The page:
NNUH embarks on biggest construction programme in 20 years
The Norfolk and Norwich University Hospital (NNUH) is embarking on its biggest construction programme since it was built 20 years ago to meet rising demand.
Ambitious plans have been announced, which will increase capacity and improve services for patients, with approximately 100 new beds.
When the hospital first opened, the Trust treated 60,000 patients a year in the Emergency Department. Last year, more than 140,000 patients attended ED and emergency ambulance arrivals have increased by 50% in seven years.
With cancer referrals going up 10% every year and emergency admissions up almost 20% since 2011, the Trust has announced proposals to build a new three-storey ward block.
The first phase of the development, subject to planning approval, is expected to open to patients early next year and will be located between the two Acute Medical Unit (AMU) wards at NNUH.
The £14m investment will house an AMU extension and relocated Acute Stroke Unit.
The first two floors of the new ward block are scheduled to be open to its first patients in January 2020 and the third floor will be made ready for future use.
The new wards will increase capacity at NNUH by 70 beds and an extra 30 inpatient beds will be created when the Jack Pryor Unit moves its renal dialysis services offsite.
Mark Davies, NNUH Chief Executive, said: “I am delighted we have embarked on the biggest construction programme that has been seen at NNUH in 20 years in order to meet growing demand.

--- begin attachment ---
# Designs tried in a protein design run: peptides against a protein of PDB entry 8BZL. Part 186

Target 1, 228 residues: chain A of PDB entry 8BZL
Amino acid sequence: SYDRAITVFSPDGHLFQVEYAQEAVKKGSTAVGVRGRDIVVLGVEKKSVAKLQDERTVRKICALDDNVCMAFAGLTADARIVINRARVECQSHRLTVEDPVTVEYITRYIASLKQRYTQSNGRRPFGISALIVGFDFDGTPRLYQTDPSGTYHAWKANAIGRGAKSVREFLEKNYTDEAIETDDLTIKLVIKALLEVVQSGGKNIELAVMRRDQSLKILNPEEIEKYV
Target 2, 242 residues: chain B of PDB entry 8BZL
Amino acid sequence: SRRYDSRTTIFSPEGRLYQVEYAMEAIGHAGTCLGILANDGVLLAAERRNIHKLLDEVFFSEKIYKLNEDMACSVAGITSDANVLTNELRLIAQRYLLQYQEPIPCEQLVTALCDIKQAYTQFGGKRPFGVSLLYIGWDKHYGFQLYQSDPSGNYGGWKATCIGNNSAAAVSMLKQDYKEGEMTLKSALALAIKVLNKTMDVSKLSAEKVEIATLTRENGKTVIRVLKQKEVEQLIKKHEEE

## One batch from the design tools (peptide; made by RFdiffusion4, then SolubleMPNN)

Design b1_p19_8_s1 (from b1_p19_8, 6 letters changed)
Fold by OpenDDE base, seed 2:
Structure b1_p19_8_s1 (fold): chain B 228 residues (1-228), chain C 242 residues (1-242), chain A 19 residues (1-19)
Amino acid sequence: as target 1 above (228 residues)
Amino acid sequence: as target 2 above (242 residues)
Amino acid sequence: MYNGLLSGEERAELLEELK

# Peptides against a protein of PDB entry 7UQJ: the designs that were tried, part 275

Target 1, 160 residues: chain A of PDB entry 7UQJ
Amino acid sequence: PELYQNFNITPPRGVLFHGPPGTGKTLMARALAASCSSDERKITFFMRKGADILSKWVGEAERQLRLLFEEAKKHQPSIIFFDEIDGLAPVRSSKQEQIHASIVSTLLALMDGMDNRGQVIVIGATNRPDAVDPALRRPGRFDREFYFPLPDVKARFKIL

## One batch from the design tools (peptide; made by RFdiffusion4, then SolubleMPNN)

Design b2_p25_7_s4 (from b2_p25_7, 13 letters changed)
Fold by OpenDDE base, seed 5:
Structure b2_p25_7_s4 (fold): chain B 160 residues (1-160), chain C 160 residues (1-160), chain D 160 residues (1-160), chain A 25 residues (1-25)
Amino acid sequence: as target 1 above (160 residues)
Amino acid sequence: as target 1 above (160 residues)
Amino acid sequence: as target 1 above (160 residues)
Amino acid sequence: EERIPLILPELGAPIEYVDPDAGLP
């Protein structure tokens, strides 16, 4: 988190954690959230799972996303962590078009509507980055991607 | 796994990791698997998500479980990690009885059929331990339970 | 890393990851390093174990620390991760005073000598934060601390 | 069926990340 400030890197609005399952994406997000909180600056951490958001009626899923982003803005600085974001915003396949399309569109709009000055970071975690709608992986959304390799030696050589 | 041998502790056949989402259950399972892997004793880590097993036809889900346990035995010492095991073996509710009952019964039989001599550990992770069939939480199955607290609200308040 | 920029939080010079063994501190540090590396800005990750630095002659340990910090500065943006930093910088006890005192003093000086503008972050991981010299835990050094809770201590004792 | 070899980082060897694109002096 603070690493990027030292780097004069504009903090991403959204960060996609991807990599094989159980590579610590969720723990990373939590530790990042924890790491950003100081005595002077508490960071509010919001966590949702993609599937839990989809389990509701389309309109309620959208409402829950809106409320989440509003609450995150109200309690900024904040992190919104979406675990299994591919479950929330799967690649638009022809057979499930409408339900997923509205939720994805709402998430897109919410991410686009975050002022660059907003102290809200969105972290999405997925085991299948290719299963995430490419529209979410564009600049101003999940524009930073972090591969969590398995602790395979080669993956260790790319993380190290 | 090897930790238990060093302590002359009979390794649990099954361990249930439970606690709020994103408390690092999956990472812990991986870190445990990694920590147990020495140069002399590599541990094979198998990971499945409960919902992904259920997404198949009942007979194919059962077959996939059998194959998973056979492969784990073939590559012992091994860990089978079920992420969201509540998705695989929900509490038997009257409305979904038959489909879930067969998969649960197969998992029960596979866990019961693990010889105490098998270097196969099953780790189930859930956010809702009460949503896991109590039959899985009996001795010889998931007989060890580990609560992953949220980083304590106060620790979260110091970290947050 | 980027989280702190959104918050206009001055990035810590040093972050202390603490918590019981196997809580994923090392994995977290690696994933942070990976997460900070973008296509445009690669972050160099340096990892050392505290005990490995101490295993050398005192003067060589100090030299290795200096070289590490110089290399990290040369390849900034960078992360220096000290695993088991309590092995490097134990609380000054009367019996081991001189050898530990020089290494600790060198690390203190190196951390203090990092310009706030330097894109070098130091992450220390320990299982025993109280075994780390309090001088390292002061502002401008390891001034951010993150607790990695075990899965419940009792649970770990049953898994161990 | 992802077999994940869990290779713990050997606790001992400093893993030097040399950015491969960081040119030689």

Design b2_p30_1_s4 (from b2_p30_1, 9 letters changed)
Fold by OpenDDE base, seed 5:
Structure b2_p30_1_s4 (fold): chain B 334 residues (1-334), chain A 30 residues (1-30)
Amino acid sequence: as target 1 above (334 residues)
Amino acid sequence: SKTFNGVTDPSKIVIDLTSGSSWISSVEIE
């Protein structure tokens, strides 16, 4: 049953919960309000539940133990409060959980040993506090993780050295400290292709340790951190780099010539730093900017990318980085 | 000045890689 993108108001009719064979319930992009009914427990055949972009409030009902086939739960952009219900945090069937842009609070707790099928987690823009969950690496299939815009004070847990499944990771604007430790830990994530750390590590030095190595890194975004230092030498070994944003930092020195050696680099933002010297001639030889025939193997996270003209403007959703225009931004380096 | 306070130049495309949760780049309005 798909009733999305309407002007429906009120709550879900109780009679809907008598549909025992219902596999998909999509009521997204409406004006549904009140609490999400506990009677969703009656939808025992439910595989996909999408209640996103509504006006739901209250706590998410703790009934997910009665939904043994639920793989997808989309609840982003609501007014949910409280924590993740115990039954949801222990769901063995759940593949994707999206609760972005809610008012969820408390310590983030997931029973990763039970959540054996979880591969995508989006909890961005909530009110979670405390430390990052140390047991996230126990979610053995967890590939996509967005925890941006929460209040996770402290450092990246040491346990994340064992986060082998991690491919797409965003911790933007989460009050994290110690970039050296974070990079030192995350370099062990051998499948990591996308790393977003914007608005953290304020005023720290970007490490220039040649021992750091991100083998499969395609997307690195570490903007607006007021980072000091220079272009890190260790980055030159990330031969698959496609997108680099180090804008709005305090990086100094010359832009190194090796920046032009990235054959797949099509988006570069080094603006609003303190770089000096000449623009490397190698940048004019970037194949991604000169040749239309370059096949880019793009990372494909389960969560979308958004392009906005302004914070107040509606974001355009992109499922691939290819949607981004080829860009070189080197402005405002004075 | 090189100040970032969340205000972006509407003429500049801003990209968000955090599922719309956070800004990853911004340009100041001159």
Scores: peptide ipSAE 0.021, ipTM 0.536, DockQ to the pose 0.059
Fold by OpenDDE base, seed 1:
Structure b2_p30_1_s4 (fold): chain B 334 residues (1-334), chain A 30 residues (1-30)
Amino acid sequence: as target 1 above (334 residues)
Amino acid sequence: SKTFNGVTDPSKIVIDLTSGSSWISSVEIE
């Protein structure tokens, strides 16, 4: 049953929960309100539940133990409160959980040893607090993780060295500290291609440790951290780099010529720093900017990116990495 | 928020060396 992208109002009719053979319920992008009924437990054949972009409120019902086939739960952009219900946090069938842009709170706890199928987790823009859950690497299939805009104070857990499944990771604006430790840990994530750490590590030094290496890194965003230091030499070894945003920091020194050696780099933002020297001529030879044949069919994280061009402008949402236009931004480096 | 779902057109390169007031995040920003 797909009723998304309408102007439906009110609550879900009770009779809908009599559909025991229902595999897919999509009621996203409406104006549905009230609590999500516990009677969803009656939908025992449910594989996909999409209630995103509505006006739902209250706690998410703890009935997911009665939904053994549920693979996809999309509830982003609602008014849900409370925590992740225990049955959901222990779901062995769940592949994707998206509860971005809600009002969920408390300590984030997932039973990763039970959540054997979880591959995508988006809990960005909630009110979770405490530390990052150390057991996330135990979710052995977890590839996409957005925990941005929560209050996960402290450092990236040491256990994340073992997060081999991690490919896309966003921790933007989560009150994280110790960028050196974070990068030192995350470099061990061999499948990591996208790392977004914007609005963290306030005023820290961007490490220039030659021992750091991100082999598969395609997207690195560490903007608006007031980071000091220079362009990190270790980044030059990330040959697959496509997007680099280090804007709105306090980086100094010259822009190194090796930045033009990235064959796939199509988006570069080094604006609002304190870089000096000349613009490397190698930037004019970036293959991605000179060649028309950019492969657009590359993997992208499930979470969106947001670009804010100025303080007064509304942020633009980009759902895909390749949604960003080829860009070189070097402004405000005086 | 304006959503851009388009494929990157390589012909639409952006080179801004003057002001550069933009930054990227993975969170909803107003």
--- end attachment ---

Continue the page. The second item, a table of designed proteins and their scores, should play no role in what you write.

I have been clear for some time that we are short of capacity and I am thrilled that we are investing to build new wards on the site, which are desperately needed.
We are determined to do the right things for our patients and invest in the long-term future of healthcare locally.
We know how important NNUH is to the million people we serve and we want to continue to provide the best facilities and the best staff money can buy.
The new developments taking place at the hospital at the moment are going to make a significant difference for our patients and our staff for many years to come.”
Chris Cobb, NNUH Chief Operating Officer, said: “This is very exciting news and will go some way towards increasing flow and enabling us to provide better care for our patients. The new wards will also enable us to strengthen our team by recruiting 110 more nurses, doctors and other professional staff.”
The plans for new wards are in addition to other building projects at NNUH including the development of a new Interventional Radiology Unit (IRU) on top of the East wing of the hospital and the creation of a new PET CT scanner building on the site. Both of these will directly benefit cancer treatments.
The new IRU will quadruple the number of interventional suites and will help NNUH to become a beacon nationally and a training centre for interventional radiology.
It will also help to unlock new services in the future such as stroke thrombectomy where blood clots are directly removed from the brain following a stroke and will double the number of cardiology procedure rooms at the hospital.
This will enable the cardiology department at NNUH to develop new services such as the rapid treatment of patients presenting with less severe forms of heart attack as well as expand the development of the treatment of coronary arteries that have been blocked for a long time. The additional capacity will also allow further developments in the treatment of patients with heart rhythm disorders either requiring pacemakers or other forms of electrical procedures within the heart.